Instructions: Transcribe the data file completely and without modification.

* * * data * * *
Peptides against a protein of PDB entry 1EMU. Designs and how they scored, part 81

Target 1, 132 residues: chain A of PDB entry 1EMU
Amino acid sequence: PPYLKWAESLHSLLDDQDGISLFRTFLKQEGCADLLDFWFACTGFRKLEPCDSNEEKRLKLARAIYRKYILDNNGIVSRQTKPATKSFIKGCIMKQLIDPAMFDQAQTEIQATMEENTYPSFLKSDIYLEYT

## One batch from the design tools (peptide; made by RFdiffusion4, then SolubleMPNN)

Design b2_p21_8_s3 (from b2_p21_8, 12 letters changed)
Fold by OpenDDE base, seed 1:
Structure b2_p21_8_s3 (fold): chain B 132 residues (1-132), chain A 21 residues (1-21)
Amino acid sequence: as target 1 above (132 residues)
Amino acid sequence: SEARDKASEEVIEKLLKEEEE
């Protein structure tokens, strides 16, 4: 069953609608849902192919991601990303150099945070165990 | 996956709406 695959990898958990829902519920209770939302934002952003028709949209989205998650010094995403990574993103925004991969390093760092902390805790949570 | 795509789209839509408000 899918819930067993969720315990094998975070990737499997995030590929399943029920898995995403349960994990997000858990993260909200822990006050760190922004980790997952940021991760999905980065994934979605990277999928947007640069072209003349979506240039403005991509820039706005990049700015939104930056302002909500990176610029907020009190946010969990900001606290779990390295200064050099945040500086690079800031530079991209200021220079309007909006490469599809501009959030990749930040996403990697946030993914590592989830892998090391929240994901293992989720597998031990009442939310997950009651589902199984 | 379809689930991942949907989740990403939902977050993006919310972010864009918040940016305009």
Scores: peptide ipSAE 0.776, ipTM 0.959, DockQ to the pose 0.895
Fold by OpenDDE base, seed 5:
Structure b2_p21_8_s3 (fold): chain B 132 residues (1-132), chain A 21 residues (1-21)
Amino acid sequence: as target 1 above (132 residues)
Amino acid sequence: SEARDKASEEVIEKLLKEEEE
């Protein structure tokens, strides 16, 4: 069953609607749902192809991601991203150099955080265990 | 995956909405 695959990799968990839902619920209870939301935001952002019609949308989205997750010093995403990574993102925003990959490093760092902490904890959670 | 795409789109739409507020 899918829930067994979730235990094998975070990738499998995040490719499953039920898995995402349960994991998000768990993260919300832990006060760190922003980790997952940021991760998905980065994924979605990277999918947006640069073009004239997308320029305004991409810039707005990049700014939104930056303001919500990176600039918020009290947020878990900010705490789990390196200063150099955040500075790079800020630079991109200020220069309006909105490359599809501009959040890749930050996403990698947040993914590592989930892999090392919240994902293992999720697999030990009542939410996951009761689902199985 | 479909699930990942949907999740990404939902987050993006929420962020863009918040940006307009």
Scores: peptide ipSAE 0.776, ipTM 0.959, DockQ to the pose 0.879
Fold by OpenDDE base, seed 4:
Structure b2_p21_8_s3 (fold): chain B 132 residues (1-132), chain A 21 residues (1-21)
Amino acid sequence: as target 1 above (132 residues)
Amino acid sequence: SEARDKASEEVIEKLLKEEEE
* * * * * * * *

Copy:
Peptides against a protein of PDB entry 1EMU. Designs and how they scored, part 81

Target 1, 132 residues: chain A of PDB entry 1EMU
Amino acid sequence: PPYLKWAESLHSLLDDQDGISLFRTFLKQEGCADLLDFWFACTGFRKLEPCDSNEEKRLKLARAIYRKYILDNNGIVSRQTKPATKSFIKGCIMKQLIDPAMFDQAQTEIQATMEENTYPSFLKSDIYLEYT

## One batch from the design tools (peptide; made by RFdiffusion4, then SolubleMPNN)

Design b2_p21_8_s3 (from b2_p21_8, 12 letters changed)
Fold by OpenDDE base, seed 1:
Structure b2_p21_8_s3 (fold): chain B 132 residues (1-132), chain A 21 residues (1-21)
Amino acid sequence: as target 1 above (132 residues)
Amino acid sequence: SEARDKASEEVIEKLLKEEEE
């Protein structure tokens, strides 16, 4: 069953609608849902192919991601990303150099945070165990 | 996956709406 695959990898958990829902519920209770939302934002952003028709949209989205998650010094995403990574993103925004991969390093760092902390805790949570 | 795509789209839509408000 899918819930067993969720315990094998975070990737499997995030590929399943029920898995995403349960994990997000858990993260909200822990006050760190922004980790997952940021991760999905980065994934979605990277999928947007640069072209003349979506240039403005991509820039706005990049700015939104930056302002909500990176610029907020009190946010969990900001606290779990390295200064050099945040500086690079800031530079991209200021220079309007909006490469599809501009959030990749930040996403990697946030993914590592989830892998090391929240994901293992989720597998031990009442939310997950009651589902199984 | 379809689930991942949907989740990403939902977050993006919310972010864009918040940016305009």
Scores: peptide ipSAE 0.776, ipTM 0.959, DockQ to the pose 0.895
Fold by OpenDDE base, seed 5:
Structure b2_p21_8_s3 (fold): chain B 132 residues (1-132), chain A 21 residues (1-21)
Amino acid sequence: as target 1 above (132 residues)
Amino acid sequence: SEARDKASEEVIEKLLKEEEE
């Protein structure tokens, strides 16, 4: 069953609607749902192809991601991203150099955080265990 | 995956909405 695959990799968990839902619920209870939301935001952002019609949308989205997750010093995403990574993102925003990959490093760092902490904890959670 | 795409789109739409507020 899918829930067994979730235990094998975070990738499998995040490719499953039920898995995402349960994991998000768990993260919300832990006060760190922003980790997952940021991760998905980065994924979605990277999918947006640069073009004239997308320029305004991409810039707005990049700014939104930056303001919500990176600039918020009290947020878990900010705490789990390196200063150099955040500075790079800020630079991109200020220069309006909105490359599809501009959040890749930050996403990698947040993914590592989930892999090392919240994902293992999720697999030990009542939410996951009761689902199985 | 479909699930990942949907999740990404939902987050993006929420962020863009918040940006307009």
Scores: peptide ipSAE 0.776, ipTM 0.959, DockQ to the pose 0.879
Fold by OpenDDE base, seed 4:
Structure b2_p21_8_s3 (fold): chain B 132 residues (1-132), chain A 21 residues (1-21)
Amino acid sequence: as target 1 above (132 residues)
Amino acid sequence: SEARDKASEEVIEKLLKEEEE